Food Insecurity in the North – A Canadian Crisis

Food Insecurity in the North – A Canadian Crisis

gjoa-haven-map

A few months back, while I was working with Syrian newcomers in the GTA, a friendly Inuit man from Gjoa Haven, a small island hamlet around the 69th parallel, introduced himself to our Facebook group. The community group that I volunteered at were giving out warm winter coats and boots to Syrian refugees, while his family was in need too. It’s understandable that he would feel forgotten. The media pays little attention to their situation while all of the news coverage of the refugee crisis, while tremendously desperate and horrible in itself, does not negate the plight that my new friend’s community faces.

With the exception of the odd news item, I admit that I am just as ignorant as the next person when it comes to our northern Inuit population and the challenges that they face on a day-to-day basis. Most of us are just as ignorant about the amount of poverty, sometimes third world in nature, that these people live in despite Canada being one of the richest first nations in the world.

In a short period of time, I learned that everything is very expensive in many of the remote communities in Nunavut, especially fresh food. While the causes of poverty are much more complex than I can state in this brief article, there are two main reasons I can ascertain why the food crisis is the way it is: lack of country food and the enormously high food costs in local co-ops and grocery stores.

I contacted Leesee Papatsie, a mother of 5 from the Iqaluit, Nunavut, to help break it all down for me. About 4 and a half years ago,  she created the Feeding my Family Facebook group to protest the rising costs of food.  She says in an interview, “I wanted to organize a protest on the high cost of food in the north. Earlier before, some people wanted to have a protest on the high cost of food and on rotten food being sold.”

Nunavut

Papatsie says that Facebook is a common tool in the north since social media is a much cheaper option than travel and long-distance phone calls. The Facebook group easily swelled to over 24, 000 members, but Papatsie did encounter some resistance at the onset.

It was hard at first, because in the past, Inuit had to work together to survive in our harsh climate, everyone had to live in harmony, no one going against the grain. In the beginning, we got a lot of ‘this is not the Inuit way, why are you doing this?’

Her motivations were clear: kids in the north go hungry because of the high costs of food and “there are families that may go and eat at another family members because they don’t have an food in the fridge.” Papatsie explains what food insecurity is:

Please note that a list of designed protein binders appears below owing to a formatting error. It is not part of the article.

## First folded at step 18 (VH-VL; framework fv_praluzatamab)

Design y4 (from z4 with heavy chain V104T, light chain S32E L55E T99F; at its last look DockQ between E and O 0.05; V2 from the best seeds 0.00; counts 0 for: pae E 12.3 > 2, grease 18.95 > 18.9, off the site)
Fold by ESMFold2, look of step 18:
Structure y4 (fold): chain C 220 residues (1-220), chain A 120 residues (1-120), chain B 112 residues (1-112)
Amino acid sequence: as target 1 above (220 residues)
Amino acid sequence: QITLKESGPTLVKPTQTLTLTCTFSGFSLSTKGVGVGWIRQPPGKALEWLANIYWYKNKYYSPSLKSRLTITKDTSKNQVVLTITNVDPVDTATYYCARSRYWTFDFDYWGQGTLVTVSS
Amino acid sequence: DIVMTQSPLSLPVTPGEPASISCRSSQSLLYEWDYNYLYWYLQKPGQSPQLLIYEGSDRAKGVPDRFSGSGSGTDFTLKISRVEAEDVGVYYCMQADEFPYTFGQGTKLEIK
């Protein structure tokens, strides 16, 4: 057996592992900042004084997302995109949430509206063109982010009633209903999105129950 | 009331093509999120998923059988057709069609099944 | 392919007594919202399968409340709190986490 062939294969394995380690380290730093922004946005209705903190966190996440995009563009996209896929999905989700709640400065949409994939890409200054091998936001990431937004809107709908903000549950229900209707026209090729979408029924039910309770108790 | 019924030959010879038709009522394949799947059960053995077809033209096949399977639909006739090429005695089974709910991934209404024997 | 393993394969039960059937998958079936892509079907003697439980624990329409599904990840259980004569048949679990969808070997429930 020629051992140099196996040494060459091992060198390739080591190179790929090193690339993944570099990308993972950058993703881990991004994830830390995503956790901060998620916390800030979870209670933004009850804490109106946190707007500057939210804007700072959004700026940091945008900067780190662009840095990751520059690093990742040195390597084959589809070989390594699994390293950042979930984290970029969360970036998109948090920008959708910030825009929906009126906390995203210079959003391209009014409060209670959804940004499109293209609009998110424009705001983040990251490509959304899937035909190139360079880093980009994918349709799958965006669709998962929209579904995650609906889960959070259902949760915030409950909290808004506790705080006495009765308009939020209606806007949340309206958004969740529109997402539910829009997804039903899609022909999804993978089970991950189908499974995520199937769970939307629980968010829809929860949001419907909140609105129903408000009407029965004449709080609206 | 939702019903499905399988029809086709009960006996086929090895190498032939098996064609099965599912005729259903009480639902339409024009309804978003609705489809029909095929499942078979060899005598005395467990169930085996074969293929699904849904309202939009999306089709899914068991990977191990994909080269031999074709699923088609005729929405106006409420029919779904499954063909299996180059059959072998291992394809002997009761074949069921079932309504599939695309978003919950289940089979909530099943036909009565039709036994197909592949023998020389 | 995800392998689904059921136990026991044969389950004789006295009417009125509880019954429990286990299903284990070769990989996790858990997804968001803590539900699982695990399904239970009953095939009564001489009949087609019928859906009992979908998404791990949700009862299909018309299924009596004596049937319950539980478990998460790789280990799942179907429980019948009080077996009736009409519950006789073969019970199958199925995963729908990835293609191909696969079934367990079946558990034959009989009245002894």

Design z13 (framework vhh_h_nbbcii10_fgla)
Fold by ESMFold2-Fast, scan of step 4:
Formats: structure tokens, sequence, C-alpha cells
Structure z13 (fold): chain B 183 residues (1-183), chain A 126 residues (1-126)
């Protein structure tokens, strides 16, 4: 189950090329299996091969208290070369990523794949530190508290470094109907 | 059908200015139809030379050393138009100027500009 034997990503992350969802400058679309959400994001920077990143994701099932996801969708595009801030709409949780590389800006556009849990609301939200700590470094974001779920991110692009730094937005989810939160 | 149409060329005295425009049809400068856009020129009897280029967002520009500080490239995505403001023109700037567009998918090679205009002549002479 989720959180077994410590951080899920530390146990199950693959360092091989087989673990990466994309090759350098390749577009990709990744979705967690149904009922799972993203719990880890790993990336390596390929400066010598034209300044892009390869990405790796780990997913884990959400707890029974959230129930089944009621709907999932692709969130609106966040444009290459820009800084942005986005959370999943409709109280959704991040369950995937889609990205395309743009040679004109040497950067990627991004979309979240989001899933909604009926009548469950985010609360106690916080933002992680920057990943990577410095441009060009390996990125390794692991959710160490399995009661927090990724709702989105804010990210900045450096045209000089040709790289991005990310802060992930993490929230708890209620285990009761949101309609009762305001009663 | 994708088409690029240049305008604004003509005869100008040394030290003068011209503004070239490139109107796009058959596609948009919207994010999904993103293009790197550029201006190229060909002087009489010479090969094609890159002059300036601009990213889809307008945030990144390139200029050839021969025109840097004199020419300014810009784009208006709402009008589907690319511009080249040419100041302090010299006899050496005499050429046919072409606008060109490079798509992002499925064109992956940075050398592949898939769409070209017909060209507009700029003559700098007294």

In the north, there are people who cannot afford to buy food, or a meal. We have heard that mothers will not eat meals so their kids can eat. We have heard mothers will feed babies canned carnation milk because they cannot afford to buy powered milk (e.g. Similac) or regular milk.

It is very common for lower income families to go without meals, they may be lucky to have a meal that day. Because food is so expensive, some people will buy what we call ‘stomach fillers’, such as KD, spaghetti, rice.

When you have to pay for 5 dollars for a loaf of bread, between 4 to 5 dollars for frozen Minute Maid concentrated juice, and something like 3 dollars for one box of KD, lower income families cannot afford that.

In most communities there are only 2 stores, and generally they are not a big in-size stores. You get what is brought in and you pay for what they sell it for. We don’t have a lot of choices in the north.

And yet, she tells me that there is no starvation. “Traditionally Inuit have shared their food… share their country food (harvested wildlife like caribou, seal, rabbit, birds, etc)”

Food insecurity isn’t the only issue facing our northern neighbours. Lack of housing and overcrowding are a common issue all over the north. With the high cost of living for rent and utilities, it is not uncommon for 5 to 9 family members to live in one house. She tells me, “Couch surfing is really a nice put words, it is more, is there floor place where I can sleep tonight?”

Because there are no roads leading to the northern communities, supplies and food have to be flown in during the winter, a very costly form of transportation, or brought in by sea barge in the summer.